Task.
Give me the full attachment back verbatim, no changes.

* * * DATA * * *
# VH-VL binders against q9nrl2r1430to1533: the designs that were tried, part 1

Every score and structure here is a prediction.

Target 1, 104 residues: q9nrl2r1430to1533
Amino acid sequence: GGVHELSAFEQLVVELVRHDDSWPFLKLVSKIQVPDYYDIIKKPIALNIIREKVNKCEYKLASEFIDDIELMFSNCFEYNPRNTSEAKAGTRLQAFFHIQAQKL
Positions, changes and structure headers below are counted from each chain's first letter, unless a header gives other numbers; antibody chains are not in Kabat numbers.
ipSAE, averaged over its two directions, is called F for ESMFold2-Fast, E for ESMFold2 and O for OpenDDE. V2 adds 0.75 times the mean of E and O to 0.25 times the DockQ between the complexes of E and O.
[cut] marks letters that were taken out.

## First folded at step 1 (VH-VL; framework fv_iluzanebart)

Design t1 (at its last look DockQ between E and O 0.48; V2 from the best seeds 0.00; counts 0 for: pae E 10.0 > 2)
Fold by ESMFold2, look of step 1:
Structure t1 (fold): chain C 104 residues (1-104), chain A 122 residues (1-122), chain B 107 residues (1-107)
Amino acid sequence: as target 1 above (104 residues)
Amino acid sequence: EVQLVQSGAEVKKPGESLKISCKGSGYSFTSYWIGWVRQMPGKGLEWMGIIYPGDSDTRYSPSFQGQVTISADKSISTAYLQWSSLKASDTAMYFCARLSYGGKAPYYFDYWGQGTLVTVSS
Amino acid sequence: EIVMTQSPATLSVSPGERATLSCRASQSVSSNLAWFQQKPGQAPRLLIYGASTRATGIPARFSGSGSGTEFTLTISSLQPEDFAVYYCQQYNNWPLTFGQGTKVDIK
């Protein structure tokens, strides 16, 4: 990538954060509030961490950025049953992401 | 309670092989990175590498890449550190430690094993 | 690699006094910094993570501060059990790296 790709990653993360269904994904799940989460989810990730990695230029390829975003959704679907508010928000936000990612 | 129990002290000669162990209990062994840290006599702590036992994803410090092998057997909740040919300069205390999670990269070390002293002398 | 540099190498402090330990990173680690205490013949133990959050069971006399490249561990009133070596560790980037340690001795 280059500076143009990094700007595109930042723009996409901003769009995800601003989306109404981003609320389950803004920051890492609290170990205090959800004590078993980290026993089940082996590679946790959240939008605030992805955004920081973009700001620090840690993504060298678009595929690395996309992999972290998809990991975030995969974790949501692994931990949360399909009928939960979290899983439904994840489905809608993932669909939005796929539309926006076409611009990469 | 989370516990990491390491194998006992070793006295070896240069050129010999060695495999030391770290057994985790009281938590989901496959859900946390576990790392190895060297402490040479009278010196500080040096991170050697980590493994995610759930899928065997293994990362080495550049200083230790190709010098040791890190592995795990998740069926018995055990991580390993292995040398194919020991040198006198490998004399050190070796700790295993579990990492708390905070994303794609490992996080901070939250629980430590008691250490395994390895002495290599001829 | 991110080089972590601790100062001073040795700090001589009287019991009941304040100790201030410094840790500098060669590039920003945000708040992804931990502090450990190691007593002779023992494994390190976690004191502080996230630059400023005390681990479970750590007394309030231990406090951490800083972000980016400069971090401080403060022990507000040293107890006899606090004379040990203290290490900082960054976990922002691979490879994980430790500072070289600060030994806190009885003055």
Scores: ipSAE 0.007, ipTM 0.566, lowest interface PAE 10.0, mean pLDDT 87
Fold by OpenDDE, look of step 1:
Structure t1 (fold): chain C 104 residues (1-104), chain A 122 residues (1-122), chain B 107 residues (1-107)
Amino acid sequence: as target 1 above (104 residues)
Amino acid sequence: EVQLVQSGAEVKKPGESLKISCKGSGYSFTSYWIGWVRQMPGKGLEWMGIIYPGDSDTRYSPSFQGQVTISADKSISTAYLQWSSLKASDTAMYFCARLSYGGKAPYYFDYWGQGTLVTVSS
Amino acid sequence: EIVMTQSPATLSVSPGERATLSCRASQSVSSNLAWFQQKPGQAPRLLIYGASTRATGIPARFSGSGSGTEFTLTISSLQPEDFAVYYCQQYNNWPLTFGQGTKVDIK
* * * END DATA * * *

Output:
# VH-VL binders against q9nrl2r1430to1533: the designs that were tried, part 1

Every score and structure here is a prediction.

Target 1, 104 residues: q9nrl2r1430to1533
Amino acid sequence: GGVHELSAFEQLVVELVRHDDSWPFLKLVSKIQVPDYYDIIKKPIALNIIREKVNKCEYKLASEFIDDIELMFSNCFEYNPRNTSEAKAGTRLQAFFHIQAQKL
Positions, changes and structure headers below are counted from each chain's first letter, unless a header gives other numbers; antibody chains are not in Kabat numbers.
ipSAE, averaged over its two directions, is called F for ESMFold2-Fast, E for ESMFold2 and O for OpenDDE. V2 adds 0.75 times the mean of E and O to 0.25 times the DockQ between the complexes of E and O.
[cut] marks letters that were taken out.

## First folded at step 1 (VH-VL; framework fv_iluzanebart)

Design t1 (at its last look DockQ between E and O 0.48; V2 from the best seeds 0.00; counts 0 for: pae E 10.0 > 2)
Fold by ESMFold2, look of step 1:
Structure t1 (fold): chain C 104 residues (1-104), chain A 122 residues (1-122), chain B 107 residues (1-107)
Amino acid sequence: as target 1 above (104 residues)
Amino acid sequence: EVQLVQSGAEVKKPGESLKISCKGSGYSFTSYWIGWVRQMPGKGLEWMGIIYPGDSDTRYSPSFQGQVTISADKSISTAYLQWSSLKASDTAMYFCARLSYGGKAPYYFDYWGQGTLVTVSS
Amino acid sequence: EIVMTQSPATLSVSPGERATLSCRASQSVSSNLAWFQQKPGQAPRLLIYGASTRATGIPARFSGSGSGTEFTLTISSLQPEDFAVYYCQQYNNWPLTFGQGTKVDIK
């Protein structure tokens, strides 16, 4: 990538954060509030961490950025049953992401 | 309670092989990175590498890449550190430690094993 | 690699006094910094993570501060059990790296 790709990653993360269904994904799940989460989810990730990695230029390829975003959704679907508010928000936000990612 | 129990002290000669162990209990062994840290006599702590036992994803410090092998057997909740040919300069205390999670990269070390002293002398 | 540099190498402090330990990173680690205490013949133990959050069971006399490249561990009133070596560790980037340690001795 280059500076143009990094700007595109930042723009996409901003769009995800601003989306109404981003609320389950803004920051890492609290170990205090959800004590078993980290026993089940082996590679946790959240939008605030992805955004920081973009700001620090840690993504060298678009595929690395996309992999972290998809990991975030995969974790949501692994931990949360399909009928939960979290899983439904994840489905809608993932669909939005796929539309926006076409611009990469 | 989370516990990491390491194998006992070793006295070896240069050129010999060695495999030391770290057994985790009281938590989901496959859900946390576990790392190895060297402490040479009278010196500080040096991170050697980590493994995610759930899928065997293994990362080495550049200083230790190709010098040791890190592995795990998740069926018995055990991580390993292995040398194919020991040198006198490998004399050190070796700790295993579990990492708390905070994303794609490992996080901070939250629980430590008691250490395994390895002495290599001829 | 991110080089972590601790100062001073040795700090001589009287019991009941304040100790201030410094840790500098060669590039920003945000708040992804931990502090450990190691007593002779023992494994390190976690004191502080996230630059400023005390681990479970750590007394309030231990406090951490800083972000980016400069971090401080403060022990507000040293107890006899606090004379040990203290290490900082960054976990922002691979490879994980430790500072070289600060030994806190009885003055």
Scores: ipSAE 0.007, ipTM 0.566, lowest interface PAE 10.0, mean pLDDT 87
Fold by OpenDDE, look of step 1:
Structure t1 (fold): chain C 104 residues (1-104), chain A 122 residues (1-122), chain B 107 residues (1-107)
Amino acid sequence: as target 1 above (104 residues)
Amino acid sequence: EVQLVQSGAEVKKPGESLKISCKGSGYSFTSYWIGWVRQMPGKGLEWMGIIYPGDSDTRYSPSFQGQVTISADKSISTAYLQWSSLKASDTAMYFCARLSYGGKAPYYFDYWGQGTLVTVSS
Amino acid sequence: EIVMTQSPATLSVSPGERATLSCRASQSVSSNLAWFQQKPGQAPRLLIYGASTRATGIPARFSGSGSGTEFTLTISSLQPEDFAVYYCQQYNNWPLTFGQGTKVDIK